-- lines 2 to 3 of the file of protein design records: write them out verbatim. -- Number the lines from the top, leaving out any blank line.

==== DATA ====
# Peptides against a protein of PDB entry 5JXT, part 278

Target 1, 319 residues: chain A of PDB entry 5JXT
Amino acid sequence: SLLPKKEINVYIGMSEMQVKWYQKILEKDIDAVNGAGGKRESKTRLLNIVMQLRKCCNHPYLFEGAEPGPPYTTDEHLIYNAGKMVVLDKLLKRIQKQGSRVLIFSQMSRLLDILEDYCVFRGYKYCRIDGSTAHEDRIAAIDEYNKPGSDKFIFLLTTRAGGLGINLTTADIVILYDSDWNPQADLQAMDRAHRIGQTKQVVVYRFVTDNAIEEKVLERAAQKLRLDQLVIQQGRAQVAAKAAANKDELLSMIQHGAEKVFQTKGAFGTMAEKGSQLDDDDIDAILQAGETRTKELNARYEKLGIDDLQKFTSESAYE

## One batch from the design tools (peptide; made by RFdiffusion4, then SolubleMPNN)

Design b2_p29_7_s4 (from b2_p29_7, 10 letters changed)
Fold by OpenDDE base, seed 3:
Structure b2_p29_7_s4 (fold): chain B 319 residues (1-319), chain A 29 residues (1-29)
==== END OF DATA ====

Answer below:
Target 1, 319 residues: chain A of PDB entry 5JXT
Amino acid sequence: SLLPKKEINVYIGMSEMQVKWYQKILEKDIDAVNGAGGKRESKTRLLNIVMQLRKCCNHPYLFEGAEPGPPYTTDEHLIYNAGKMVVLDKLLKRIQKQGSRVLIFSQMSRLLDILEDYCVFRGYKYCRIDGSTAHEDRIAAIDEYNKPGSDKFIFLLTTRAGGLGINLTTADIVILYDSDWNPQADLQAMDRAHRIGQTKQVVVYRFVTDNAIEEKVLERAAQKLRLDQLVIQQGRAQVAAKAAANKDELLSMIQHGAEKVFQTKGAFGTMAEKGSQLDDDDIDAILQAGETRTKELNARYEKLGIDDLQKFTSESAYE